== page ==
Abuse of narcotic painkillers and other prescription drugs is a growing problem in the United States, and a leading doctors’ group is urging members to exercise tighter control on the medications.
The American College of Physicians (ACP) says its recommended changes will make it tougher for prescription drugs — painkillers such as Oxycontin and Vicodin, as well as drugs used for sleep problems and weight loss — to be abused or diverted for sale on the street.
Prescription drug abuse may now be a prime cause of accidental death in the United States, according to a recent tally of preliminary data from the U.S. Centers for Disease Control and Prevention. One 2010 survey, funded by the National Institute on Drug Abuse, found that 16 million Americans aged 12 and older had used a prescription painkiller, sedative, tranquilizer or stimulant for purposes other than their medical care at least once in the prior year.
One of the ACP’s 10 recommendations highlighted the need to educate doctors, patients and the public about the dangers of prescription drug abuse. The guidelines also suggested that doctors consider the full range of available treatments before prescribing painkillers.
Among the other recommendations:
- Evidence-based, nonbinding guidelines should be developed to help guide doctors’ treatment decisions.
- A national prescription-drug-monitoring program should be created, so doctors and pharmacists can check similar programs in their own and neighboring states before writing and filling prescriptions for substances with high abuse potential.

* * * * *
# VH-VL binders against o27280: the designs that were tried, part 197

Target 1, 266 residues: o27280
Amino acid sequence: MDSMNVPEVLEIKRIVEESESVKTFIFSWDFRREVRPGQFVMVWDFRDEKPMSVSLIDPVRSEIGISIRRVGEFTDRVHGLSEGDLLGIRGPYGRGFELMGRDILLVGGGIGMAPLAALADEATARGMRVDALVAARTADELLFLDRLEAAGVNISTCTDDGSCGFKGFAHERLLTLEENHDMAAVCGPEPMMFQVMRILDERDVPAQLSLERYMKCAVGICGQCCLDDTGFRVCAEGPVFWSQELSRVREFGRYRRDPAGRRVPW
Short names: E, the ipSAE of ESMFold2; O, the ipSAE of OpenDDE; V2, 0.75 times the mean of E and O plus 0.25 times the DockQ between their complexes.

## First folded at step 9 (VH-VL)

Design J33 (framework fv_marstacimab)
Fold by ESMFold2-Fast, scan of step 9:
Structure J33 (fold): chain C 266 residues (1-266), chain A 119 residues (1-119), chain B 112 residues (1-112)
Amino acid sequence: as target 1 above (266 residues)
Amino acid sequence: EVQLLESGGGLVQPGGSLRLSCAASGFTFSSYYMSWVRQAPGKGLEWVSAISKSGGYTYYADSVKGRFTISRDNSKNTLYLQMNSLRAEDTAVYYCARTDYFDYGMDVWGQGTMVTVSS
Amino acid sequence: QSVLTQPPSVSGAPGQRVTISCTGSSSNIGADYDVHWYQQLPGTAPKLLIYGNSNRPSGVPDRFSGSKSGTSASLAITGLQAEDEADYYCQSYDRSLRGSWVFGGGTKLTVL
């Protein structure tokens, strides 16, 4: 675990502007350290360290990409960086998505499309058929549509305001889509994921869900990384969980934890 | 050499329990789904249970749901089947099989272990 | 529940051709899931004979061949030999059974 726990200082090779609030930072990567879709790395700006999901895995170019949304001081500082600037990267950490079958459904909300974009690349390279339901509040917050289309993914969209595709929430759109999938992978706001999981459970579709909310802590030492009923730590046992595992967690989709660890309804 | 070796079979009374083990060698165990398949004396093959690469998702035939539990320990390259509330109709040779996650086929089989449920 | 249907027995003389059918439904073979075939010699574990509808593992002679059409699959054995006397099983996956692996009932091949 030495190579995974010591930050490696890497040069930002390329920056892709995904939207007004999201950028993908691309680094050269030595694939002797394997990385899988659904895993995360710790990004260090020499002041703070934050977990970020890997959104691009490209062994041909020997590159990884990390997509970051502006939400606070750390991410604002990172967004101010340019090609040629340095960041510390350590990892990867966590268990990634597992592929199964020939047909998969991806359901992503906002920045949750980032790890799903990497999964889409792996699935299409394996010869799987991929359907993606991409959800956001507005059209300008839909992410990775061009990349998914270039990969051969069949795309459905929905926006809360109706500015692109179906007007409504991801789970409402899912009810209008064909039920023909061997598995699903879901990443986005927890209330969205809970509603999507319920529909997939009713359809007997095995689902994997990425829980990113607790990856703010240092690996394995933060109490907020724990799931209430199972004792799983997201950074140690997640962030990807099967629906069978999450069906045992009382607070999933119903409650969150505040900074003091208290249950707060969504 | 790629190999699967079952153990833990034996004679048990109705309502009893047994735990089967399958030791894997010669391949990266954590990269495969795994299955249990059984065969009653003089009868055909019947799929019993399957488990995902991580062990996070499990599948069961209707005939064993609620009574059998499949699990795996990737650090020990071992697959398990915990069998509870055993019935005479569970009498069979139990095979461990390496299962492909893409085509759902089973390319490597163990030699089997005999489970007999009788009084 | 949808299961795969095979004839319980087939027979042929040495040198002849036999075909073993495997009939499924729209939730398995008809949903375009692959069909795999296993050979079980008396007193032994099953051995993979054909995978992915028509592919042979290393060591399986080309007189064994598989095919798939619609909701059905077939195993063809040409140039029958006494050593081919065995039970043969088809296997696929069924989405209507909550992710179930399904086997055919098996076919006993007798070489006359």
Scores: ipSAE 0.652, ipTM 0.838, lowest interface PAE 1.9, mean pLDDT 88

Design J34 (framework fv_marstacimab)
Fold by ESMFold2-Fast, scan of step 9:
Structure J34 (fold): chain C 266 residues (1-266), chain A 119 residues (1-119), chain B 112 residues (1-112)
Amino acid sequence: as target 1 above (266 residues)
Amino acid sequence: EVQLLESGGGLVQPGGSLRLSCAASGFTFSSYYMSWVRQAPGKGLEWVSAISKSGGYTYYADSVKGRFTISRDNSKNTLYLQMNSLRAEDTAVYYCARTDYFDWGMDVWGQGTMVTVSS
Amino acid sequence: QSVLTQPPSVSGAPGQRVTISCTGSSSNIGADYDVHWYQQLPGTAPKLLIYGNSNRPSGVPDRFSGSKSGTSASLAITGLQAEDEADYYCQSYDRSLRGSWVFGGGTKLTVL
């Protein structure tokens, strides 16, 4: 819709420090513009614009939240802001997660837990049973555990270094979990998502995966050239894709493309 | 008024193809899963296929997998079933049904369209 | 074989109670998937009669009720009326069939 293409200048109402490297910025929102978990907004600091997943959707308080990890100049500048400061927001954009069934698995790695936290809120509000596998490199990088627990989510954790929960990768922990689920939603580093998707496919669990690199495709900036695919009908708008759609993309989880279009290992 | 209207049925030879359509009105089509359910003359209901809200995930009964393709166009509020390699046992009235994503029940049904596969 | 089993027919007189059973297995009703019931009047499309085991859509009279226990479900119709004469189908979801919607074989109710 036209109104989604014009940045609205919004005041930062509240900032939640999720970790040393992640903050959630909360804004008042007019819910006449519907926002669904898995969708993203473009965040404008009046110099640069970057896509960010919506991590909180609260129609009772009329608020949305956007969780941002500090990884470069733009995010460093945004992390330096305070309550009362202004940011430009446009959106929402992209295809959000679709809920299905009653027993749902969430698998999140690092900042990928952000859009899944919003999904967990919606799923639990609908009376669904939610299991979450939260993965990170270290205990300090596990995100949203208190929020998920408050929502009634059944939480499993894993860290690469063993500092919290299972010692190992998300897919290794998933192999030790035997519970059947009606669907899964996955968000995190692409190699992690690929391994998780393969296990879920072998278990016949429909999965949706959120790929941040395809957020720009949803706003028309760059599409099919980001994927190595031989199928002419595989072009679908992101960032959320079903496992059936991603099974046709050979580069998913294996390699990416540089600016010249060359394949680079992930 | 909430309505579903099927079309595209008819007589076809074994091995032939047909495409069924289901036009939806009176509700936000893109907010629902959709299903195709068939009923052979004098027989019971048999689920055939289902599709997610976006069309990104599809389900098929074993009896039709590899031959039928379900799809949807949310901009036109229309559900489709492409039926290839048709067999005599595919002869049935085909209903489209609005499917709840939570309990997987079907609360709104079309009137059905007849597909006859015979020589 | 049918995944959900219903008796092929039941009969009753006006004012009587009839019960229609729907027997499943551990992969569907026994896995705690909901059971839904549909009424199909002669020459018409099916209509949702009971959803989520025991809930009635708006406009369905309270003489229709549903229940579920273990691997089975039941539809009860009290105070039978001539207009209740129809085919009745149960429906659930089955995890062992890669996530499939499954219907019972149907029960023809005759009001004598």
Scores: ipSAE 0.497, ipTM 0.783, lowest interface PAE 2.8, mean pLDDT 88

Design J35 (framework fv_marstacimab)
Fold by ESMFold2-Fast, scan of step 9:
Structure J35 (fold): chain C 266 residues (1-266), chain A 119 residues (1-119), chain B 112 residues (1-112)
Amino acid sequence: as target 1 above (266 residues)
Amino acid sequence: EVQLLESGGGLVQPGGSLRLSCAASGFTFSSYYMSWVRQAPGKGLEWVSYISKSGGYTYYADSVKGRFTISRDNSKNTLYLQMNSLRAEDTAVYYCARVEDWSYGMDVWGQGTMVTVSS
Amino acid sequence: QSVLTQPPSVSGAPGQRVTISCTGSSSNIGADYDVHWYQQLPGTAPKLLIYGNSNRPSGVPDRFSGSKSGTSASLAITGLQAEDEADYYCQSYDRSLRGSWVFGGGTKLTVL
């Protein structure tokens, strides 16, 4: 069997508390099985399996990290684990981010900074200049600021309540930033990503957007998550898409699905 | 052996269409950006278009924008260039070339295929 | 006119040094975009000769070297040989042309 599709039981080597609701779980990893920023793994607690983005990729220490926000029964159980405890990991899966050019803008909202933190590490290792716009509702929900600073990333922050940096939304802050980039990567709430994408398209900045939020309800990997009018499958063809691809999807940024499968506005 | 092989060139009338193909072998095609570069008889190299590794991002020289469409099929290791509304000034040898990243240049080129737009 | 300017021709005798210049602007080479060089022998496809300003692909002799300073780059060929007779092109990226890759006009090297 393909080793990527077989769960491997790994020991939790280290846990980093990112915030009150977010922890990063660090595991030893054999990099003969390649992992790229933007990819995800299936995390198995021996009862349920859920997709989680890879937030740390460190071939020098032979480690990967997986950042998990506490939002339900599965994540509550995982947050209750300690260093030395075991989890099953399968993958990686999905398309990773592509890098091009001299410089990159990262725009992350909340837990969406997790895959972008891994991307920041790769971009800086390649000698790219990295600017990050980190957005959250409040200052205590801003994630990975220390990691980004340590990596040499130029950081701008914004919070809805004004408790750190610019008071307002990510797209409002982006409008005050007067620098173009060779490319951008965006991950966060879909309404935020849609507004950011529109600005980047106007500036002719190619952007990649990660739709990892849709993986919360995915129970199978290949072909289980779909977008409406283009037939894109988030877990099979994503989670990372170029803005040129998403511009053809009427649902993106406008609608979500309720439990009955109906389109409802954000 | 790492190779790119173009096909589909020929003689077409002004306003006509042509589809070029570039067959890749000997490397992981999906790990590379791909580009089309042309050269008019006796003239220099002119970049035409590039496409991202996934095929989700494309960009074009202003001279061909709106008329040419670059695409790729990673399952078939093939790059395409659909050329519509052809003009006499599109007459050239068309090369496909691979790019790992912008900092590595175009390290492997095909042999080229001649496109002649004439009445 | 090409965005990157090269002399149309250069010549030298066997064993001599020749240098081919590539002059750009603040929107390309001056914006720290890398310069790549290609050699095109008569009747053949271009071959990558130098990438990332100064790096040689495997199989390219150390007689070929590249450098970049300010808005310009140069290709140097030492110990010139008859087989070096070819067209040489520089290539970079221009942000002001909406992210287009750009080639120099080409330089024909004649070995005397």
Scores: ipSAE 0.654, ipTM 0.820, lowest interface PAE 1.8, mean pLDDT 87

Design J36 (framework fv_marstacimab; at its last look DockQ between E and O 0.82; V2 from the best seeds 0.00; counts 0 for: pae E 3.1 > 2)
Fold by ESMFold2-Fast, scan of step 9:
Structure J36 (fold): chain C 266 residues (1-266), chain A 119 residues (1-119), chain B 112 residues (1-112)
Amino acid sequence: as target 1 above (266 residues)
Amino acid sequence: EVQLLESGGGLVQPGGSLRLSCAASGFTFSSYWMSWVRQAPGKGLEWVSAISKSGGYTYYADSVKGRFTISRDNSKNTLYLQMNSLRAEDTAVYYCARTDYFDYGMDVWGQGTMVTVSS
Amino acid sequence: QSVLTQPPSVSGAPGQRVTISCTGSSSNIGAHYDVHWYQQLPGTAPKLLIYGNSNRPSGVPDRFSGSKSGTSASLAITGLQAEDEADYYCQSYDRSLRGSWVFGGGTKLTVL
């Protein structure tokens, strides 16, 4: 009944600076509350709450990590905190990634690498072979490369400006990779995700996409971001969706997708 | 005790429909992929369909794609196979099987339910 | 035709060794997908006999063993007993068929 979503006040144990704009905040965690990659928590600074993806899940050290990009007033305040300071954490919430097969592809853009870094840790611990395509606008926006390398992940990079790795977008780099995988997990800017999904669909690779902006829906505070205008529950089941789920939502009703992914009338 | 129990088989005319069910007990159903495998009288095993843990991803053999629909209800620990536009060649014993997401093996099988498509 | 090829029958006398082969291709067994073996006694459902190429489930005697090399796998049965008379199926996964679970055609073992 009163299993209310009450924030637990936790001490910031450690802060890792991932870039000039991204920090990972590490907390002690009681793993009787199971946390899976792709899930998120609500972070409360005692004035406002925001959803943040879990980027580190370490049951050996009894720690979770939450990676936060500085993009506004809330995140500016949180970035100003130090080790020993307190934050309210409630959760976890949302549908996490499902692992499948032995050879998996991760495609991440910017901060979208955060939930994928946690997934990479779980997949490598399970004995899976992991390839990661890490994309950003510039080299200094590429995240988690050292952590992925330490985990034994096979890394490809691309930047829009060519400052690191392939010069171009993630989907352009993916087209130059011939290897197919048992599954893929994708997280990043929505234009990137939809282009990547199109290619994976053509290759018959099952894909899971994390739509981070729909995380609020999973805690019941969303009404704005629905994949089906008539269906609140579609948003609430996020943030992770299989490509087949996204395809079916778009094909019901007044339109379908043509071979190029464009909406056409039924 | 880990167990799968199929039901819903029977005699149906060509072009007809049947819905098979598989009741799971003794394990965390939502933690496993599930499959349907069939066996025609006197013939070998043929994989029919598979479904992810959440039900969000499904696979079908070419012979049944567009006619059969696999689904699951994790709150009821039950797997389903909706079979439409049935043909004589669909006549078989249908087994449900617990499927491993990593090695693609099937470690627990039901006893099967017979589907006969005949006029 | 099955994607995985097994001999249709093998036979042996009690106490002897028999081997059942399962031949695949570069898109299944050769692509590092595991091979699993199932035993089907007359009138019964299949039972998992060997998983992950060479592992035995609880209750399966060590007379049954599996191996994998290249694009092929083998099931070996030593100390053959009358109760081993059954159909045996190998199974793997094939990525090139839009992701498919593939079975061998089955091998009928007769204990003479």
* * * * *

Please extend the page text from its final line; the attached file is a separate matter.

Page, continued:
Two experts said the ACP recommendations are welcome, but more must be done.
“[The new guidelines] are spot on and can be effective, but in order to have any real impact on prescription drug abuse, the most important strategy they need to recommend would be proper addiction curriculum and education programs for all medical schools,” said Janina Kean, president and CEO of High Watch Recovery Center, a drug rehab facility in Kent, Conn.
“There is a fundamental lack of education about addiction medicine and treating patients with substance-use disorders provided in medical school, as well as internships and residency programs,” Kean said.
“For example, psychiatrists — the very person whose specialty is behavioral health — in many instances do not appropriately treat patients who have co-occurring addiction disorder,” Kean said. “At High Watch, in case after case we have been confronted with patients who have achieved sobriety, then see a psychiatrist for an anxiety disorder and relapse after being prescribed a [drug] that is an addictive controlled substance.”
Dr. Stephen Dewey researches addiction and the brain at the Feinstein Institute for Medical Research in Manhasset, N.Y. He called the ACP guidelines “excellent and perhaps long overdue,” and said they are based on extensive and rigorous science.
“The ACP has acknowledged the roles played by physicians in this growing problem and is now offering suitable, effective and well-conceived strategies to address it,” Dewey said. “The human and financial costs associated with prescription drug abuse cannot be overstated. If fully implemented, [the guidelines] will have a direct and positive impact on the human condition.”